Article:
Leaked waste dossier angers authorities
Councils should have the option of charging individual households for the amount of rubbish the produce but a blanket pay-as-you-throw schemes should not be forced upon those responsible for waste collection.This was the response of the Local Government Association (LGA) to a leaked report on waste from the No 10 Strategy Unit which appeared in a number of national newspapers at the weekend.
According to press reports, the Prime Minister's office is arguing the case for pay-as-you-throw pointing to the successful use of economic incentives being used to encourage recycling in other European countries.
The document was also reported to say that variable waster charging typically reduced waste volume by 10%.
Last month the LGA launched its own War on Waste calling on the UK to break its addiction to landfill and pointing to success stories across the Channel for inspiration.
But it is now warning that a one-size-fits-all approach will not work for everyone and individual waste authorities should be allowed to make the final decision about whether variable waste charging is right for them.
Instead, it says, councils should be able to introduce their own pay-as-you-throw schemes which are revenue neutral, so that there is no overall increase in council tax and those who recycle more save money.
Councils should only adopt the scheme where there is public support, said the association, and more resources should be made available to take a tough line on fly-tipping following the introduction of any scheme.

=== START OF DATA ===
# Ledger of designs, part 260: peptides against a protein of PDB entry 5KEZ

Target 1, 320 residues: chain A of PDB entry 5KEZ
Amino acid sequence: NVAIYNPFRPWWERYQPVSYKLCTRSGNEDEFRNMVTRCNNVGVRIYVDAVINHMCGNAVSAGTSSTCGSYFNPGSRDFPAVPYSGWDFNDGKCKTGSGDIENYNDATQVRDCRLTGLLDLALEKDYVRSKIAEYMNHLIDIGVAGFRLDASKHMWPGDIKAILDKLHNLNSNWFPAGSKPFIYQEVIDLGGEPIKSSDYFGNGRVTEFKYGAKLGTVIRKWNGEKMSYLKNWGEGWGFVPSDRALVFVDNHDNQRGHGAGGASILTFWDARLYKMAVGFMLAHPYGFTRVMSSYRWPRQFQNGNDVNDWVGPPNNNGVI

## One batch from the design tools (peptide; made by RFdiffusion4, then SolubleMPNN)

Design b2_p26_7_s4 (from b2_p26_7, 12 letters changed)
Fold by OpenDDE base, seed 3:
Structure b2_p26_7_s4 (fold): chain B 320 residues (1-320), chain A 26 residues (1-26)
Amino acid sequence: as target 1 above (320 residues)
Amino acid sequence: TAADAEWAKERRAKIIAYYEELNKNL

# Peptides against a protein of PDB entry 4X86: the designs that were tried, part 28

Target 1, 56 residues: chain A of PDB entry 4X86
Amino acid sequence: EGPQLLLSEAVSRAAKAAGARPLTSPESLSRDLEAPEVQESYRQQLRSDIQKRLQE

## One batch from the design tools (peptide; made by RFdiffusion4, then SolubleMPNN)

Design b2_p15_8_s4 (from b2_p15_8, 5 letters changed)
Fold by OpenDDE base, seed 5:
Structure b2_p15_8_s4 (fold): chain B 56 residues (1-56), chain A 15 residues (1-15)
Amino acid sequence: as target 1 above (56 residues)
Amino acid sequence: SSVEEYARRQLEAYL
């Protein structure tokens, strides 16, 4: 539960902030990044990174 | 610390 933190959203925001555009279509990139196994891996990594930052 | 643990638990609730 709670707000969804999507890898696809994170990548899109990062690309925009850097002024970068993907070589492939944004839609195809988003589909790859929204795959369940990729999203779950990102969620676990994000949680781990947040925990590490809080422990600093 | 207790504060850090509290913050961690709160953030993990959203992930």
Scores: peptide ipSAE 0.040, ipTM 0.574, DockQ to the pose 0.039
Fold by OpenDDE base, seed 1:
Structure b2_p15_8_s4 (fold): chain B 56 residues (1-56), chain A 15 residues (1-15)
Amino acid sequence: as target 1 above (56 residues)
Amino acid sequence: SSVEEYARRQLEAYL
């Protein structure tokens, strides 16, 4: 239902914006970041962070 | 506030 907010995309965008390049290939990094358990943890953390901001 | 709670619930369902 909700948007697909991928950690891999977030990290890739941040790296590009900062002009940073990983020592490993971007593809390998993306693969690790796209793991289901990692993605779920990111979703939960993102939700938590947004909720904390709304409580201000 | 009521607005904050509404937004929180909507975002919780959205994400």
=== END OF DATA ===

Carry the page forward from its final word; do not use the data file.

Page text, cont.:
"The proposed blanket introduction of waste charging is unhelpful and unnecessary," said Sandy Bruce-Lockhart, chairman of the LGA.
"Councils are on the front line in the fight against climate change. Only councils, working on the ground with local people, have the knowledge and expertise to decide how best to encourage residents to understand the consequence of us throwing away more each year and to take more responsibility for their rubbish.
"The one-size-fits-all approach put forward by Number10 flies in the face of devolution and giving local people the chance to have their say on the issues that will affect them.
"Even though two out of three people polled in a survey by the LGA said that they would back a save-as-you-throw scheme, the association favours such initiatives only when a council has checked whether its own residents are happy with such a move."